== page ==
Big Data Making a Big Difference to Sustainability
Businesses are doing more and more to make their work environment as healthy, productive and sustainable as possible. Yet meeting an increasingly higher bar can be a challenge, especially for organizations with expansive buildings and campuses. One company in New Jersey is helping to show how combinations of sustainable approaches and modern data management technologies can make a big difference.
Power company NRG is using its new Princeton headquarters to showcase and test how integrated power systems, comprised of the traditional and alternative forms of energy that it recommends to its own customers, can work to create a more efficient office environment. Through a master control system, the building syncs power supplied from traditional utility power with power generated onsite by the rooftop and parking solar arrays, the combined heat and power unit, battery storage and traditional fuel and gas turbine generators, activating each depending on the conditions of the day.
“It’s all tied to the weather forecast,” says Structure Tone account executive Michael Farrell. “The control system has the ability to analyze the weather and pull from whichever power system will be most efficient and cost effective during peak hours.”
While comprised of standard technologies available today, a power system and microgrid like NRG’s isn’t very common in the workplace, making it a unique project for the team. “The microgrid’s control system is cutting-edge technology that continued to develop during the project,” says Farrell. “We worked very closely with NRG’s engineers, HLW, AMA and others to finalize the microgrid’s control infrastructure while maintaining the schedule. It was a big team effort.”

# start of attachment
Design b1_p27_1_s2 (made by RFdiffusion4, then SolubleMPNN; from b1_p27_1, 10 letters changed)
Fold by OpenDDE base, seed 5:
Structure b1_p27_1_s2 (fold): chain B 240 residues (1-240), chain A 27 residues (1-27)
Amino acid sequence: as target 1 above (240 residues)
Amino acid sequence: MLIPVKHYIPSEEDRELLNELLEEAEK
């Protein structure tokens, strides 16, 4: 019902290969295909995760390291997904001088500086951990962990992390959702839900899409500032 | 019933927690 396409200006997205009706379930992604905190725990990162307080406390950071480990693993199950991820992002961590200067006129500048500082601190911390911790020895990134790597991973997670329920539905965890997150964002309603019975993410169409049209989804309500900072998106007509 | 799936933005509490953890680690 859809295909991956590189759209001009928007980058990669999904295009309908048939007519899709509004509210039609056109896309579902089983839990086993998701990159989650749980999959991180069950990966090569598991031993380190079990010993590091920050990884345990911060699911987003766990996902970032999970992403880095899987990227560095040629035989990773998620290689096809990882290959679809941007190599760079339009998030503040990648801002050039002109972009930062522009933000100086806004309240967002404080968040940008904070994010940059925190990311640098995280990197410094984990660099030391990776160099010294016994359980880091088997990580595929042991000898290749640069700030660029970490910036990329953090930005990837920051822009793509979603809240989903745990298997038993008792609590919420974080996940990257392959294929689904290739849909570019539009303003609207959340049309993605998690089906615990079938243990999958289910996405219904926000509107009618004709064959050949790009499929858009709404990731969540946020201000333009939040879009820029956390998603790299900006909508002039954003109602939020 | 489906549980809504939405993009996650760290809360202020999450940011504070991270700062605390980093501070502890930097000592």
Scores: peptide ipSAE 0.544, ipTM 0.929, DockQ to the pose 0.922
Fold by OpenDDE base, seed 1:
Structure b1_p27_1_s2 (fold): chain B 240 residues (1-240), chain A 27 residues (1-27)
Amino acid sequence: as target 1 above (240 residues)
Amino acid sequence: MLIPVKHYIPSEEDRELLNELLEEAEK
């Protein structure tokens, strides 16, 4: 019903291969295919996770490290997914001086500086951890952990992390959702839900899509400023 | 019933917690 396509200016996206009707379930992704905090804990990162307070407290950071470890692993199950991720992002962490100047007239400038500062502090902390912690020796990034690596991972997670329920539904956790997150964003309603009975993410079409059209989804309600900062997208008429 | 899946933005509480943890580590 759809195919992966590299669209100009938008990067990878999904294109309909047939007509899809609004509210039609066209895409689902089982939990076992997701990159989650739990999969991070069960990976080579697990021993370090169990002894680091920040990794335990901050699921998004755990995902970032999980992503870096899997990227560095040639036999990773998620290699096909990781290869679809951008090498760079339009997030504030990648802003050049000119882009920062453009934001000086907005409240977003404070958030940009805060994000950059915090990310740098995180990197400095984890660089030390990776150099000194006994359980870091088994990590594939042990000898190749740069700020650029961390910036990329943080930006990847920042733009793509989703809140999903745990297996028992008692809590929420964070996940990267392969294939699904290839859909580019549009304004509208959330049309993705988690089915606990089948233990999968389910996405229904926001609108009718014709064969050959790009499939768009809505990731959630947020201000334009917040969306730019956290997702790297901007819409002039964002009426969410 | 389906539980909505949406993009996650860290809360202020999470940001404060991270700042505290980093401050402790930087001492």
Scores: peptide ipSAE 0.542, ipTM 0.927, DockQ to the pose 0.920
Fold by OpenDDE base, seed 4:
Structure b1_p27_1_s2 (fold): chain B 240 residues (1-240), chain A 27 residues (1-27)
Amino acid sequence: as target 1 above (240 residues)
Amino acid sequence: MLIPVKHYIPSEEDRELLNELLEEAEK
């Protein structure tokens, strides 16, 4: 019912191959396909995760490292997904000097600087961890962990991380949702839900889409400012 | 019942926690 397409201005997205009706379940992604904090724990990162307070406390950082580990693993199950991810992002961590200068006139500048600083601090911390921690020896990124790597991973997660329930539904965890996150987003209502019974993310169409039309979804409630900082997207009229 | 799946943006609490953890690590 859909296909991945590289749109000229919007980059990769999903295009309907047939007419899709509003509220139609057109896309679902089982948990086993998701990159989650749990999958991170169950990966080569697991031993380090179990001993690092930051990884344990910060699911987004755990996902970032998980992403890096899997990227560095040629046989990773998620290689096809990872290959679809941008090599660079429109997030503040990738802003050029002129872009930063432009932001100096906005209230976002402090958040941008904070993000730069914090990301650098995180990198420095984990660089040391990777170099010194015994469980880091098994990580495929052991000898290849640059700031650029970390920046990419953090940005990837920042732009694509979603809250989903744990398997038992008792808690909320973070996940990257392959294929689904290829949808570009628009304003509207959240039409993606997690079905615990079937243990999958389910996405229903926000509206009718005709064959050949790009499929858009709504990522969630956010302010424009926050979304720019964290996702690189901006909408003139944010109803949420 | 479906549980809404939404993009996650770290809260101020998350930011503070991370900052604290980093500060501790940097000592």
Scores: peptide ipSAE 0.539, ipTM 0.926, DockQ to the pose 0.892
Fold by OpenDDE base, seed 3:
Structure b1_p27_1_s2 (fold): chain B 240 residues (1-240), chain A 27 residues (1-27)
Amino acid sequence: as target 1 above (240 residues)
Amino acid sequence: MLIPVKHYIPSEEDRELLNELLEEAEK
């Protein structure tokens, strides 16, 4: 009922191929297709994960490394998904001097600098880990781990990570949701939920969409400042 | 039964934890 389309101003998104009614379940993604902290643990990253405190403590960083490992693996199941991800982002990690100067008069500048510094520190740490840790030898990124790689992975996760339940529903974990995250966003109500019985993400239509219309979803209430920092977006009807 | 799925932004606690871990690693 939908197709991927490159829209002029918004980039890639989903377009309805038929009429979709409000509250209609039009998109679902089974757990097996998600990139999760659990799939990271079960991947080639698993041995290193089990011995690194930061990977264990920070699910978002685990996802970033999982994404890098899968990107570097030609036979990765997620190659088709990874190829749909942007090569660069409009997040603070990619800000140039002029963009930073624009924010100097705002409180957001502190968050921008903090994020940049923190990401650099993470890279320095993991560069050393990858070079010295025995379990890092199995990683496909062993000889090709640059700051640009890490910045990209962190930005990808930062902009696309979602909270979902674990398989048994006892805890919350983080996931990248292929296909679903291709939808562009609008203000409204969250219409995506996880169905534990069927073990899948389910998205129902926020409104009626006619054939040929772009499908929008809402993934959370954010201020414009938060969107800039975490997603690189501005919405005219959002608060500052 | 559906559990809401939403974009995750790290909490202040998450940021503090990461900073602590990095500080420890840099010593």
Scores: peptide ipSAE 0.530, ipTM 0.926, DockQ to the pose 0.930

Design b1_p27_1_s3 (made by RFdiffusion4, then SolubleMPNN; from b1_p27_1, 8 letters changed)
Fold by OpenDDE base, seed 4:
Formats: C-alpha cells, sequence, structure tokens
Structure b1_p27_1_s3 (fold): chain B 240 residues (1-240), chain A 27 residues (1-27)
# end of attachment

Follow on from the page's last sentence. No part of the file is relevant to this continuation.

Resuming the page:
The project also had to contend with construction happening concurrently in many areas, in many different phases. The building itself is new, so coordination between the base building contractor and the Structure Tone team was critical—particularly with the diverse power systems. “Managing site logistics was tricky at times,” says Farrell. “While they were installing the solar array on the parking lot, for example, we had to find other places for our materials and crews. There was lots of coordination.”
NRG’s new building—recently certified at the LEED Platinum level—was completed last year. So far, the new building is proving to be the productive, efficient showcase space the company was hoping for. “NRG’s lobby has a huge display system of real-time data indicating how much power the building is using and where it comes from. It’s both educational and fascinating,” says Farrell.
Client: Boston Properties/NRG
Architect: HLW International
Engineer: AMA Consulting Engineers
Owner’s Rep: Cushman & Wakefield
STO Services: Construction Management
Photography by Jeffrey Totaro.